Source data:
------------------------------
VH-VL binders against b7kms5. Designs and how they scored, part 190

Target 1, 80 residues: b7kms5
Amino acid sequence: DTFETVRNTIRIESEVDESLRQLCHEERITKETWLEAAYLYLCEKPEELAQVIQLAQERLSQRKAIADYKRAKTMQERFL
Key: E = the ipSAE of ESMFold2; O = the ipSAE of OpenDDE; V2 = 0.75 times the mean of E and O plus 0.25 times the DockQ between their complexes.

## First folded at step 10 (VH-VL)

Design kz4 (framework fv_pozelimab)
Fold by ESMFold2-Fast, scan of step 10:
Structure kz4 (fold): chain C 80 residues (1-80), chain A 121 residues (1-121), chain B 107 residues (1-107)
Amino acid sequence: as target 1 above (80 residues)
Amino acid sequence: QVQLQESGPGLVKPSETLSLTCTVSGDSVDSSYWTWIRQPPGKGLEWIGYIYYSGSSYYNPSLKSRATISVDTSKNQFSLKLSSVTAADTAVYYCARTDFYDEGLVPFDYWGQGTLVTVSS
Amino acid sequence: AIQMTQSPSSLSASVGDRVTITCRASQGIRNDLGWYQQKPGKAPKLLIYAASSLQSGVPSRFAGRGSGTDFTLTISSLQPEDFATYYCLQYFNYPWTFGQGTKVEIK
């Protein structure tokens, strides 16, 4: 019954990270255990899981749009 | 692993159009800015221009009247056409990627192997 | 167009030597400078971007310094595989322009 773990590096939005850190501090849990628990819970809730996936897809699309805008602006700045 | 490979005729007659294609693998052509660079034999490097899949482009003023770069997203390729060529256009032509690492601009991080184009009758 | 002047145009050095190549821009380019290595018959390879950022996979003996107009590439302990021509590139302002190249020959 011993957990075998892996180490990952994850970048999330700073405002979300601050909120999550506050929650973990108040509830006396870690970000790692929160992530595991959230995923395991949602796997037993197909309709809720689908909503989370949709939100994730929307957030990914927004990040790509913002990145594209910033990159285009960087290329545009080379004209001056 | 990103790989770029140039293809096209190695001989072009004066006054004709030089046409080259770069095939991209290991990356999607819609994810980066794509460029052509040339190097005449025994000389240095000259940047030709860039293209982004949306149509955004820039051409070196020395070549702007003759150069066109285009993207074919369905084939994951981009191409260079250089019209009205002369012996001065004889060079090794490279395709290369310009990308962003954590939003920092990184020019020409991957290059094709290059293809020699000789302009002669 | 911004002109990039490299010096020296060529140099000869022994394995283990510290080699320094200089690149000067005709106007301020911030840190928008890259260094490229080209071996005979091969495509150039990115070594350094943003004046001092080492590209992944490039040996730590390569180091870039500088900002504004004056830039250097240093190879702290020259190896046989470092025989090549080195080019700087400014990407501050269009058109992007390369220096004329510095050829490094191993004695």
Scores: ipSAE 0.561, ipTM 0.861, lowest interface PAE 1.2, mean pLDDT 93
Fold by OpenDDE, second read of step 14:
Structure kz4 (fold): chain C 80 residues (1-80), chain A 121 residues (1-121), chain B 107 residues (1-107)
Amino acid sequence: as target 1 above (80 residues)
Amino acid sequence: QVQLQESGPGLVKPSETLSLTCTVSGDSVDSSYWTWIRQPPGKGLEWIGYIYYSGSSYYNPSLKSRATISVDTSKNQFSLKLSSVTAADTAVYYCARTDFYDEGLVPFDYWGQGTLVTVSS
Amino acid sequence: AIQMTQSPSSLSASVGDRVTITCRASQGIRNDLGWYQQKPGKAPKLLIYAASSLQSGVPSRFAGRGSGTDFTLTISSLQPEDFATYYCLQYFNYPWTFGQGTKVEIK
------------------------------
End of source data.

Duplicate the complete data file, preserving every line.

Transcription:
VH-VL binders against b7kms5. Designs and how they scored, part 190

Target 1, 80 residues: b7kms5
Amino acid sequence: DTFETVRNTIRIESEVDESLRQLCHEERITKETWLEAAYLYLCEKPEELAQVIQLAQERLSQRKAIADYKRAKTMQERFL
Key: E = the ipSAE of ESMFold2; O = the ipSAE of OpenDDE; V2 = 0.75 times the mean of E and O plus 0.25 times the DockQ between their complexes.

## First folded at step 10 (VH-VL)

Design kz4 (framework fv_pozelimab)
Fold by ESMFold2-Fast, scan of step 10:
Structure kz4 (fold): chain C 80 residues (1-80), chain A 121 residues (1-121), chain B 107 residues (1-107)
Amino acid sequence: as target 1 above (80 residues)
Amino acid sequence: QVQLQESGPGLVKPSETLSLTCTVSGDSVDSSYWTWIRQPPGKGLEWIGYIYYSGSSYYNPSLKSRATISVDTSKNQFSLKLSSVTAADTAVYYCARTDFYDEGLVPFDYWGQGTLVTVSS
Amino acid sequence: AIQMTQSPSSLSASVGDRVTITCRASQGIRNDLGWYQQKPGKAPKLLIYAASSLQSGVPSRFAGRGSGTDFTLTISSLQPEDFATYYCLQYFNYPWTFGQGTKVEIK
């Protein structure tokens, strides 16, 4: 019954990270255990899981749009 | 692993159009800015221009009247056409990627192997 | 167009030597400078971007310094595989322009 773990590096939005850190501090849990628990819970809730996936897809699309805008602006700045 | 490979005729007659294609693998052509660079034999490097899949482009003023770069997203390729060529256009032509690492601009991080184009009758 | 002047145009050095190549821009380019290595018959390879950022996979003996107009590439302990021509590139302002190249020959 011993957990075998892996180490990952994850970048999330700073405002979300601050909120999550506050929650973990108040509830006396870690970000790692929160992530595991959230995923395991949602796997037993197909309709809720689908909503989370949709939100994730929307957030990914927004990040790509913002990145594209910033990159285009960087290329545009080379004209001056 | 990103790989770029140039293809096209190695001989072009004066006054004709030089046409080259770069095939991209290991990356999607819609994810980066794509460029052509040339190097005449025994000389240095000259940047030709860039293209982004949306149509955004820039051409070196020395070549702007003759150069066109285009993207074919369905084939994951981009191409260079250089019209009205002369012996001065004889060079090794490279395709290369310009990308962003954590939003920092990184020019020409991957290059094709290059293809020699000789302009002669 | 911004002109990039490299010096020296060529140099000869022994394995283990510290080699320094200089690149000067005709106007301020911030840190928008890259260094490229080209071996005979091969495509150039990115070594350094943003004046001092080492590209992944490039040996730590390569180091870039500088900002504004004056830039250097240093190879702290020259190896046989470092025989090549080195080019700087400014990407501050269009058109992007390369220096004329510095050829490094191993004695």
Scores: ipSAE 0.561, ipTM 0.861, lowest interface PAE 1.2, mean pLDDT 93
Fold by OpenDDE, second read of step 14:
Structure kz4 (fold): chain C 80 residues (1-80), chain A 121 residues (1-121), chain B 107 residues (1-107)
Amino acid sequence: as target 1 above (80 residues)
Amino acid sequence: QVQLQESGPGLVKPSETLSLTCTVSGDSVDSSYWTWIRQPPGKGLEWIGYIYYSGSSYYNPSLKSRATISVDTSKNQFSLKLSSVTAADTAVYYCARTDFYDEGLVPFDYWGQGTLVTVSS
Amino acid sequence: AIQMTQSPSSLSASVGDRVTITCRASQGIRNDLGWYQQKPGKAPKLLIYAASSLQSGVPSRFAGRGSGTDFTLTISSLQPEDFATYYCLQYFNYPWTFGQGTKVEIK